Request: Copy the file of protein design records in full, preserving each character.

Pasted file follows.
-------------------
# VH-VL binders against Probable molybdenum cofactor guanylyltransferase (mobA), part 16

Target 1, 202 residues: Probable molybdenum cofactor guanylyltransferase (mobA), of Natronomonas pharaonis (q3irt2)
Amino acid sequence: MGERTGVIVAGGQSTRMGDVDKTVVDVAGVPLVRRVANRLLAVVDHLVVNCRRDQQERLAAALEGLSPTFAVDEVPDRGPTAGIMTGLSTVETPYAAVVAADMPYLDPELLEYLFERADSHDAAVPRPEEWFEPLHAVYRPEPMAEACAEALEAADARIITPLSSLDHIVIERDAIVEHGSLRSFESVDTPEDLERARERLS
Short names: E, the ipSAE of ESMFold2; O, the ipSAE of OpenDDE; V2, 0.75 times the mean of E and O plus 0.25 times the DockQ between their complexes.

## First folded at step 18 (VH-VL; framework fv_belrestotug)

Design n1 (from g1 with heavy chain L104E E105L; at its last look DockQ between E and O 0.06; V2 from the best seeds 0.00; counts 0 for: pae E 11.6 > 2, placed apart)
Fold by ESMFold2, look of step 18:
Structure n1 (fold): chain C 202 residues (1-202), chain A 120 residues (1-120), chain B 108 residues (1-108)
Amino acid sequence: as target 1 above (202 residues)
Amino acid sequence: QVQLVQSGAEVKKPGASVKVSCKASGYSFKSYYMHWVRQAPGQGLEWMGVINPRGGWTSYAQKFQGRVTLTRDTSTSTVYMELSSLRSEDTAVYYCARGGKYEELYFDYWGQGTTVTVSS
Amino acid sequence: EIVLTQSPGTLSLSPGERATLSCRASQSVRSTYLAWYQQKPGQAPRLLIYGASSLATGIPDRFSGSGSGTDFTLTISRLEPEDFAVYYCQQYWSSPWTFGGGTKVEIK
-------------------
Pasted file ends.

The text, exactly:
# VH-VL binders against Probable molybdenum cofactor guanylyltransferase (mobA), part 16

Target 1, 202 residues: Probable molybdenum cofactor guanylyltransferase (mobA), of Natronomonas pharaonis (q3irt2)
Amino acid sequence: MGERTGVIVAGGQSTRMGDVDKTVVDVAGVPLVRRVANRLLAVVDHLVVNCRRDQQERLAAALEGLSPTFAVDEVPDRGPTAGIMTGLSTVETPYAAVVAADMPYLDPELLEYLFERADSHDAAVPRPEEWFEPLHAVYRPEPMAEACAEALEAADARIITPLSSLDHIVIERDAIVEHGSLRSFESVDTPEDLERARERLS
Short names: E, the ipSAE of ESMFold2; O, the ipSAE of OpenDDE; V2, 0.75 times the mean of E and O plus 0.25 times the DockQ between their complexes.

## First folded at step 18 (VH-VL; framework fv_belrestotug)

Design n1 (from g1 with heavy chain L104E E105L; at its last look DockQ between E and O 0.06; V2 from the best seeds 0.00; counts 0 for: pae E 11.6 > 2, placed apart)
Fold by ESMFold2, look of step 18:
Structure n1 (fold): chain C 202 residues (1-202), chain A 120 residues (1-120), chain B 108 residues (1-108)
Amino acid sequence: as target 1 above (202 residues)
Amino acid sequence: QVQLVQSGAEVKKPGASVKVSCKASGYSFKSYYMHWVRQAPGQGLEWMGVINPRGGWTSYAQKFQGRVTLTRDTSTSTVYMELSSLRSEDTAVYYCARGGKYEELYFDYWGQGTTVTVSS
Amino acid sequence: EIVLTQSPGTLSLSPGERATLSCRASQSVRSTYLAWYQQKPGQAPRLLIYGASSLATGIPDRFSGSGSGTDFTLTISRLEPEDFAVYYCQQYWSSPWTFGGGTKVEIK